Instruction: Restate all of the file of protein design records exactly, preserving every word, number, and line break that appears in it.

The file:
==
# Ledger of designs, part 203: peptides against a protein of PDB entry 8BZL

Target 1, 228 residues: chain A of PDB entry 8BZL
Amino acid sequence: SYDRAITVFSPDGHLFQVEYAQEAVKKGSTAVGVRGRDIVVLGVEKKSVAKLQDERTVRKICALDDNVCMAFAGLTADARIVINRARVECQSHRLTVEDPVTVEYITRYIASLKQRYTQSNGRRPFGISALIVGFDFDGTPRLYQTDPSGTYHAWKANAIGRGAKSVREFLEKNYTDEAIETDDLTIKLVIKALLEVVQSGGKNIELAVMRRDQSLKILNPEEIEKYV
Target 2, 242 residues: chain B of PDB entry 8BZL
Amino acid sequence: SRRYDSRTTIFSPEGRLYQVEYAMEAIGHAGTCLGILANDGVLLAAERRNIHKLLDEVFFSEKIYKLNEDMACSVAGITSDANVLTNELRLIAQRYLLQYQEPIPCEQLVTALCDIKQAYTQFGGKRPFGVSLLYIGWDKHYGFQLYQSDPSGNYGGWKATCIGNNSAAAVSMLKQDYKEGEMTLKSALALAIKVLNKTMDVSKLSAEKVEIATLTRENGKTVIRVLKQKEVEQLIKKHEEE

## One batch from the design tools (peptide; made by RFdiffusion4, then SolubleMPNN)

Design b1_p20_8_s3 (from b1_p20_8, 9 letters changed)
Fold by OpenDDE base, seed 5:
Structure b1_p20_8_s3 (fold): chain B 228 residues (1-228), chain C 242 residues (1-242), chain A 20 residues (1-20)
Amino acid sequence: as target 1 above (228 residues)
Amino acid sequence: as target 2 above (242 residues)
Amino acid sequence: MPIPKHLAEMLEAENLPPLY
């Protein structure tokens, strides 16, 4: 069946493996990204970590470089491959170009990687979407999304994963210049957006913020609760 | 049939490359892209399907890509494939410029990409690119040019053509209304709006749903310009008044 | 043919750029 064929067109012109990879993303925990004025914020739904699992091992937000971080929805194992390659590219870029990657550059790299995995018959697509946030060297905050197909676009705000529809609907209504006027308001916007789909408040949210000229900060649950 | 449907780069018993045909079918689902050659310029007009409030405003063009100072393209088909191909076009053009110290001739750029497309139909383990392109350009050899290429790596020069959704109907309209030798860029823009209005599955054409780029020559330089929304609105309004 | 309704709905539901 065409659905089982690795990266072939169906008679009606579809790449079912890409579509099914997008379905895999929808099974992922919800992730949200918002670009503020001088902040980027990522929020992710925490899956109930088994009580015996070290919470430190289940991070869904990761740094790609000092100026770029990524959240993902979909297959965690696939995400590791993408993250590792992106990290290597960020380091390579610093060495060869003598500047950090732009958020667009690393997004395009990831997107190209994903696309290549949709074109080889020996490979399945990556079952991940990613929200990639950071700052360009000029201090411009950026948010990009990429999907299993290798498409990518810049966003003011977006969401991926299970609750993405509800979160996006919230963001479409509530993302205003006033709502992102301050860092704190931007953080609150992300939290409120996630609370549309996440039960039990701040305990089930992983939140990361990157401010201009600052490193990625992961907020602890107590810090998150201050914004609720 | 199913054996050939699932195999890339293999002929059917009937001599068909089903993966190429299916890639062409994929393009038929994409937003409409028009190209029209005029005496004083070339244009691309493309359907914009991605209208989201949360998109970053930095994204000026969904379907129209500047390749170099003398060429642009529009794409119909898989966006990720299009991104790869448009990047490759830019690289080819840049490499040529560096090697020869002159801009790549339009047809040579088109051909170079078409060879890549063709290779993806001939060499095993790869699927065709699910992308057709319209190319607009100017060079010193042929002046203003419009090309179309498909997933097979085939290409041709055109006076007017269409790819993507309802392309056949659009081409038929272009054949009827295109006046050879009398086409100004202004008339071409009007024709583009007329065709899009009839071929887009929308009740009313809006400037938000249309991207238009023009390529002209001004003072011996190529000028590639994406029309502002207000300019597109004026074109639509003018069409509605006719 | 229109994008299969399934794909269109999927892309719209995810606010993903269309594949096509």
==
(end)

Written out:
# Ledger of designs, part 203: peptides against a protein of PDB entry 8BZL

Target 1, 228 residues: chain A of PDB entry 8BZL
Amino acid sequence: SYDRAITVFSPDGHLFQVEYAQEAVKKGSTAVGVRGRDIVVLGVEKKSVAKLQDERTVRKICALDDNVCMAFAGLTADARIVINRARVECQSHRLTVEDPVTVEYITRYIASLKQRYTQSNGRRPFGISALIVGFDFDGTPRLYQTDPSGTYHAWKANAIGRGAKSVREFLEKNYTDEAIETDDLTIKLVIKALLEVVQSGGKNIELAVMRRDQSLKILNPEEIEKYV
Target 2, 242 residues: chain B of PDB entry 8BZL
Amino acid sequence: SRRYDSRTTIFSPEGRLYQVEYAMEAIGHAGTCLGILANDGVLLAAERRNIHKLLDEVFFSEKIYKLNEDMACSVAGITSDANVLTNELRLIAQRYLLQYQEPIPCEQLVTALCDIKQAYTQFGGKRPFGVSLLYIGWDKHYGFQLYQSDPSGNYGGWKATCIGNNSAAAVSMLKQDYKEGEMTLKSALALAIKVLNKTMDVSKLSAEKVEIATLTRENGKTVIRVLKQKEVEQLIKKHEEE

## One batch from the design tools (peptide; made by RFdiffusion4, then SolubleMPNN)

Design b1_p20_8_s3 (from b1_p20_8, 9 letters changed)
Fold by OpenDDE base, seed 5:
Structure b1_p20_8_s3 (fold): chain B 228 residues (1-228), chain C 242 residues (1-242), chain A 20 residues (1-20)
Amino acid sequence: as target 1 above (228 residues)
Amino acid sequence: as target 2 above (242 residues)
Amino acid sequence: MPIPKHLAEMLEAENLPPLY
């Protein structure tokens, strides 16, 4: 069946493996990204970590470089491959170009990687979407999304994963210049957006913020609760 | 049939490359892209399907890509494939410029990409690119040019053509209304709006749903310009008044 | 043919750029 064929067109012109990879993303925990004025914020739904699992091992937000971080929805194992390659590219870029990657550059790299995995018959697509946030060297905050197909676009705000529809609907209504006027308001916007789909408040949210000229900060649950 | 449907780069018993045909079918689902050659310029007009409030405003063009100072393209088909191909076009053009110290001739750029497309139909383990392109350009050899290429790596020069959704109907309209030798860029823009209005599955054409780029020559330089929304609105309004 | 309704709905539901 065409659905089982690795990266072939169906008679009606579809790449079912890409579509099914997008379905895999929808099974992922919800992730949200918002670009503020001088902040980027990522929020992710925490899956109930088994009580015996070290919470430190289940991070869904990761740094790609000092100026770029990524959240993902979909297959965690696939995400590791993408993250590792992106990290290597960020380091390579610093060495060869003598500047950090732009958020667009690393997004395009990831997107190209994903696309290549949709074109080889020996490979399945990556079952991940990613929200990639950071700052360009000029201090411009950026948010990009990429999907299993290798498409990518810049966003003011977006969401991926299970609750993405509800979160996006919230963001479409509530993302205003006033709502992102301050860092704190931007953080609150992300939290409120996630609370549309996440039960039990701040305990089930992983939140990361990157401010201009600052490193990625992961907020602890107590810090998150201050914004609720 | 199913054996050939699932195999890339293999002929059917009937001599068909089903993966190429299916890639062409994929393009038929994409937003409409028009190209029209005029005496004083070339244009691309493309359907914009991605209208989201949360998109970053930095994204000026969904379907129209500047390749170099003398060429642009529009794409119909898989966006990720299009991104790869448009990047490759830019690289080819840049490499040529560096090697020869002159801009790549339009047809040579088109051909170079078409060879890549063709290779993806001939060499095993790869699927065709699910992308057709319209190319607009100017060079010193042929002046203003419009090309179309498909997933097979085939290409041709055109006076007017269409790819993507309802392309056949659009081409038929272009054949009827295109006046050879009398086409100004202004008339071409009007024709583009007329065709899009009839071929887009929308009740009313809006400037938000249309991207238009023009390529002209001004003072011996190529000028590639994406029309502002207000300019597109004026074109639509003018069409509605006719 | 229109994008299969399934794909269109999927892309719209995810606010993903269309594949096509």